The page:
Matthew Wolf-Meyer, Associate Professor in the Department of Anthropology at Binghamton University, discusses how industrialization has transitioned our sleep patterns into a consolidated model, where we sleep through the night. Our agrarian roots allowed for a biphasic, dividing your sleep into two periods, or polyphasic, sleeping numerous times during twenty four hours, model.
Indre Viskontas, Adjunct Professor of Psychology at the University of San Francisco, explains how the brain stores information and the physiology behind how memories are constructed.
Kathleen Walsh, Clinical Assistant Professor of Emergency Medicine at the UW School of Medicine and Public Health, provides a list of factors that can influence whether an older person will fall. Walsh looks at a fall risk equation and discusses how to prevent a fall.
Zachary Handlos, Research Associate in Atmospheric and Oceanic Sciences at UW-Madison, explains how the jet stream works and its importance in the development and motion of weather systems. Handlos discusses how the jet stream was first discovered and the role UW-Madison played in the invention of the first weather satellite.
Kyle Cudworth, Professor Emeritus of Astronomy and Astrophysics at the University of Chicago, explains the difference between open star clusters and globulars, which contain hundreds of thousands of stars and are more centrally concentrated than the open clusters.
Kristin Litzelman, Integrated Specialist in Human Development and Family Studies at UW-Extension, defines the work of informal caregivers, discusses why caregiving is important and shares results of her research of spousal support of cancer survivors.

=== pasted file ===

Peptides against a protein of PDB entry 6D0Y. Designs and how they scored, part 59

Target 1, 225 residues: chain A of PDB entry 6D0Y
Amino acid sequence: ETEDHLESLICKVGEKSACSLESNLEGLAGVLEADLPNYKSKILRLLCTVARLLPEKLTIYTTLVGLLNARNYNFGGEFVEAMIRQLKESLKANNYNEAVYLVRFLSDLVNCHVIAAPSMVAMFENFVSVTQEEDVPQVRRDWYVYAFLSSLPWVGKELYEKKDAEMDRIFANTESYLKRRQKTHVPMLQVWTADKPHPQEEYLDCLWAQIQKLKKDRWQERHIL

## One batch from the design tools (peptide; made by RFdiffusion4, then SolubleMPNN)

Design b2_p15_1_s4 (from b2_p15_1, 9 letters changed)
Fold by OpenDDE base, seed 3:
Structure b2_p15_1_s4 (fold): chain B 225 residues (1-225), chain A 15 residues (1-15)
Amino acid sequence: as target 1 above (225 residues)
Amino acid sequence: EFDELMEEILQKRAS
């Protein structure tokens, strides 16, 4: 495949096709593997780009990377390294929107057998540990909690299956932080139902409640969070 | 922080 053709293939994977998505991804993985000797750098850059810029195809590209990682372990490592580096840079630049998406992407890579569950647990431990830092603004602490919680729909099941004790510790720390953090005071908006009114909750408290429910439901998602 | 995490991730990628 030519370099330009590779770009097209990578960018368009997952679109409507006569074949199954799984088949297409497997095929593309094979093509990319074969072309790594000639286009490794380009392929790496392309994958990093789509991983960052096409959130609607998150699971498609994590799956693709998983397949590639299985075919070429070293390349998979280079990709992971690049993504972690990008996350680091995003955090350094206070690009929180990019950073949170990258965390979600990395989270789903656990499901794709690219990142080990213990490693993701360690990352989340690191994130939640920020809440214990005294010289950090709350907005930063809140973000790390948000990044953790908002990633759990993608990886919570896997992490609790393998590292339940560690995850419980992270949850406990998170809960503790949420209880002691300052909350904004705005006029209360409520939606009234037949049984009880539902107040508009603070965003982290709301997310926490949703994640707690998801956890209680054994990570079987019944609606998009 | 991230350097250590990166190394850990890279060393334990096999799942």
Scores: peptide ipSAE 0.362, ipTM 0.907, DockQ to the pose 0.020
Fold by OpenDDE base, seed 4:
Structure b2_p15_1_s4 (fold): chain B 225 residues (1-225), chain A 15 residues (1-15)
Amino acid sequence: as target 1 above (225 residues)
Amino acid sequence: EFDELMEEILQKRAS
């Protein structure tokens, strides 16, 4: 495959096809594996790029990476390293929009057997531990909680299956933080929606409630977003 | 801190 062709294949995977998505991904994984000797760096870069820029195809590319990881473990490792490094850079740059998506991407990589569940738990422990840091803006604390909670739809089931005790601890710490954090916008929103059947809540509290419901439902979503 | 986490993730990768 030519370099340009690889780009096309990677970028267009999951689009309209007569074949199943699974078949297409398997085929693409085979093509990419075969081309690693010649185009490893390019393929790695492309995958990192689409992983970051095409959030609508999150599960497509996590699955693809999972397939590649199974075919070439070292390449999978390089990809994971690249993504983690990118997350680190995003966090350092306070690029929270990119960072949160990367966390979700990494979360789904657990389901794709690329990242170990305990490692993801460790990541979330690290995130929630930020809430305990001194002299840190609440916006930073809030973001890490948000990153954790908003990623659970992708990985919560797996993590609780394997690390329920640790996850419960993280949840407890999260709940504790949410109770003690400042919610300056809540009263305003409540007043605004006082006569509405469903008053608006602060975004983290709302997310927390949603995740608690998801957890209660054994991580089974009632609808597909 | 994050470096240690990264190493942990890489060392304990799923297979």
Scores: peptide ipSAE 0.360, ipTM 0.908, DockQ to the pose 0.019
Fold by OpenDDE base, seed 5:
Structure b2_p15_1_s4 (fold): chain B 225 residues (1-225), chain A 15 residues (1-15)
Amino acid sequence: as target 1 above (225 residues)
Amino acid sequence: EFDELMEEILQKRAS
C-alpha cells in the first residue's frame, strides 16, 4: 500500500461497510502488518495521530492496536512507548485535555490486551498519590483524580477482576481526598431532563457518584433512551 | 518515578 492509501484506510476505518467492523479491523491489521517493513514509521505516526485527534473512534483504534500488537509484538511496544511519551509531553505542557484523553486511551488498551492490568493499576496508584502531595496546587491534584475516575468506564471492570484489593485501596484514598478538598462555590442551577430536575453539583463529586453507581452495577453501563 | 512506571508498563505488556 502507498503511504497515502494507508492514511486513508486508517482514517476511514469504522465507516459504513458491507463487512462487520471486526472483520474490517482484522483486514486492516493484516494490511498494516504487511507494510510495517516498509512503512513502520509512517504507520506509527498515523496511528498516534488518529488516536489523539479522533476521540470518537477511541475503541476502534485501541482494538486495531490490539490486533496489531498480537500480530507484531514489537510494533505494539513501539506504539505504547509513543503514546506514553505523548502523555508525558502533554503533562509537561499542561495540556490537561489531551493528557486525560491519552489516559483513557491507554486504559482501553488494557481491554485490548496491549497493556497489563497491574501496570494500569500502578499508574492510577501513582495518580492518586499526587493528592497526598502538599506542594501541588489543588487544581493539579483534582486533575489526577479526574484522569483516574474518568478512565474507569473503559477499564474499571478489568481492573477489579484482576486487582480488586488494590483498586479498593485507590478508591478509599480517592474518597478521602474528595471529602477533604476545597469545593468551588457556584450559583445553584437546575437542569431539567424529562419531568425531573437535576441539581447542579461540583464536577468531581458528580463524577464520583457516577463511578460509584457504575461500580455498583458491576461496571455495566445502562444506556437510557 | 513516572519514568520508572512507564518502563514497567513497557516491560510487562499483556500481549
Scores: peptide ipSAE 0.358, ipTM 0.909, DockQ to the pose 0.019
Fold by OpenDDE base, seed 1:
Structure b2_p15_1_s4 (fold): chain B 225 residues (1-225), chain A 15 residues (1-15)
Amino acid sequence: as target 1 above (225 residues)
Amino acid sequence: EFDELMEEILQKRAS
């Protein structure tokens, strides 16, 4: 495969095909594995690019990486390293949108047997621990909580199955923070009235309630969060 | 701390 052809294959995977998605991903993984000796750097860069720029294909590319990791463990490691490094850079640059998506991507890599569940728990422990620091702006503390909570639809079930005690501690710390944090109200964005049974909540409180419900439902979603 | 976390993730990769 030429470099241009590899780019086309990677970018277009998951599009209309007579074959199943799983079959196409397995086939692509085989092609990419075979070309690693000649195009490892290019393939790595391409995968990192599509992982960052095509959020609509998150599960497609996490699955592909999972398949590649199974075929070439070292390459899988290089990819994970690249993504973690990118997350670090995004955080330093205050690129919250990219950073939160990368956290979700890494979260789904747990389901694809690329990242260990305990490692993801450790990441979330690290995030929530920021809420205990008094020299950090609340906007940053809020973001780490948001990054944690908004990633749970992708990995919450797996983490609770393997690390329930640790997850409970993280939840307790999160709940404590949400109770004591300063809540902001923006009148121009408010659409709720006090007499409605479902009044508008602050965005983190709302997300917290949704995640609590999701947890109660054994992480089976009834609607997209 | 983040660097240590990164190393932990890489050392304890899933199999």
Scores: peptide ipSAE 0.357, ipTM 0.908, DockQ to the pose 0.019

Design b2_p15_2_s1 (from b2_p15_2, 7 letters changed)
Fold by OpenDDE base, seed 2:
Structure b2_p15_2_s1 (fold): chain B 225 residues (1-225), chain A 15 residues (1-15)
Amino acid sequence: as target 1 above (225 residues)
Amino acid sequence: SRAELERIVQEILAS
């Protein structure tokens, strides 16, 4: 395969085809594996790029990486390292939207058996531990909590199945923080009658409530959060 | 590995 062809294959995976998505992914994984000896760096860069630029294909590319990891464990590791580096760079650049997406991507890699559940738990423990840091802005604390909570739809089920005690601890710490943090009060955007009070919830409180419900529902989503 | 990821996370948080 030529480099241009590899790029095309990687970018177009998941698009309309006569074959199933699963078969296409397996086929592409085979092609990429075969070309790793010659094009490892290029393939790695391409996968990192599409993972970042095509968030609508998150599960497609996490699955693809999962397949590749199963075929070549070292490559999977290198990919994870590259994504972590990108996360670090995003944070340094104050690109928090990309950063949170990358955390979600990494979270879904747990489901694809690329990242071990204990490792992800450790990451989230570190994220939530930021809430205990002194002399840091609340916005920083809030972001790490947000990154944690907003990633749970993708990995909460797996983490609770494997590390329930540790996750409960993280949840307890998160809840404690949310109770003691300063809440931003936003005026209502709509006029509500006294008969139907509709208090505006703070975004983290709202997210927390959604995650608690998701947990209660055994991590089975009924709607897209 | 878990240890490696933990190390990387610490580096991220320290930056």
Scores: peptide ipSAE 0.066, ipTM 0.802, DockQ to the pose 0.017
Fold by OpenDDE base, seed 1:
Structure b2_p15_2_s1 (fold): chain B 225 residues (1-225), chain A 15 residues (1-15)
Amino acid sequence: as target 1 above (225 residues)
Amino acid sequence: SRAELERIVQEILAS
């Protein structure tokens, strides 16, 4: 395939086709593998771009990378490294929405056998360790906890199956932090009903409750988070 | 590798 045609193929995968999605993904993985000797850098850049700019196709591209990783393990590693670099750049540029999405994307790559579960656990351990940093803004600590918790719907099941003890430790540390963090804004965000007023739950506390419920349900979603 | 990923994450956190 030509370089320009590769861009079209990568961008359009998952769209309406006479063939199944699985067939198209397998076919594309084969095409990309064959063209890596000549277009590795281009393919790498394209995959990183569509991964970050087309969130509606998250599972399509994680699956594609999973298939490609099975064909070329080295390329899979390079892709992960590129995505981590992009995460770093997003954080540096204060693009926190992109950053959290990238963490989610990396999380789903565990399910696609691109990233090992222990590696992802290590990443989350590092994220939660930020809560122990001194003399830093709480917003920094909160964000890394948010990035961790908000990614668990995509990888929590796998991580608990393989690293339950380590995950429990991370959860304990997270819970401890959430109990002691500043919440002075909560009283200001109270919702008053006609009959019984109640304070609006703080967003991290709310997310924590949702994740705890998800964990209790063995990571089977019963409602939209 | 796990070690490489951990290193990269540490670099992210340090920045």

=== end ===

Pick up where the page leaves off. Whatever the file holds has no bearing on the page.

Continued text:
Paul Mitchell, State Specialist in Cropping Systems Economics at UW-Extension, explains the economic value of cover crops and explores the economic principles that drive farmers to plant cover crops.
Laura Van Eerd, Associate Professor of Soil Fertility and Cover Crops at the University of Guelph, discusses the use of nitrogen as a nutrient source for cover crops. Van Eerd explains the nitrogen cycle and how to minimize nitrogen loss while maximizing nitrogen in the soil.
Jerry Hatfield, Laboratory Director and Plant Physiologist at the USDA Agricultural Research Service, explains why soil health is important, how soil degrades, how to enhance soil, how cover crops fit into the picture and the future demands of agriculture.
Tom Kaspar, Plant Physiologist at the USDA Agricultural Research Service, presents the nitrate levels in the Raccoon River in Des Moines, Iowa. Kaspar discusses the reasons for high levels of nitrogen in the water and suggests ways to lower the levels.